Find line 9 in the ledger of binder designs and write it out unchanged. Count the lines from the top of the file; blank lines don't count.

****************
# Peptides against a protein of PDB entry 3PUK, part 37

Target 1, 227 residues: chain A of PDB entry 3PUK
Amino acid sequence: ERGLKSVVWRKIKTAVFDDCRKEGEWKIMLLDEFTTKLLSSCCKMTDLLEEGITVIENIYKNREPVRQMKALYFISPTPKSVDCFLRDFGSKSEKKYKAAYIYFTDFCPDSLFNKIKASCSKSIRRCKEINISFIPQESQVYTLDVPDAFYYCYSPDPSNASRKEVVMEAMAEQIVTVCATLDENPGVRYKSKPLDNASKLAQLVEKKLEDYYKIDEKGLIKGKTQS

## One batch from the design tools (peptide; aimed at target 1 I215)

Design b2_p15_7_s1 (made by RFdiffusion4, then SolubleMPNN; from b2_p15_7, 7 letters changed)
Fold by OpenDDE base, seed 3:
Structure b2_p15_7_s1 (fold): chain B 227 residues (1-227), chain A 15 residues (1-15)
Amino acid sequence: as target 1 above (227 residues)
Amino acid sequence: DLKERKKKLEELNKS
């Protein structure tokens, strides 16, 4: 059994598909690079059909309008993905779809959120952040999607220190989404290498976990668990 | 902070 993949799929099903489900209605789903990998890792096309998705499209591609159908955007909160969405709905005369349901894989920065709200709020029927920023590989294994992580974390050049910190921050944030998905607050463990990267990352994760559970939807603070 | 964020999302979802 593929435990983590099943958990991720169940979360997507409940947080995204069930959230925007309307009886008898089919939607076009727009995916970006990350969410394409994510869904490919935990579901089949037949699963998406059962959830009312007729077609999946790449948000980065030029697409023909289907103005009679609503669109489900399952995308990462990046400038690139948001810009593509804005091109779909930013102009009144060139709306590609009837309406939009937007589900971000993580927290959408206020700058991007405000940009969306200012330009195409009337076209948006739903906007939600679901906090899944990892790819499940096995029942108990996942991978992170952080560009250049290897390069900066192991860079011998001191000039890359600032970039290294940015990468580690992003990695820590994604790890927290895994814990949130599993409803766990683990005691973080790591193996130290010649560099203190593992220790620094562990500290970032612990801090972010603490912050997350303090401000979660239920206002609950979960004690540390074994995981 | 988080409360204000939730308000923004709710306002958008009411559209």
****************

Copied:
Amino acid sequence: DLKERKKKLEELNKS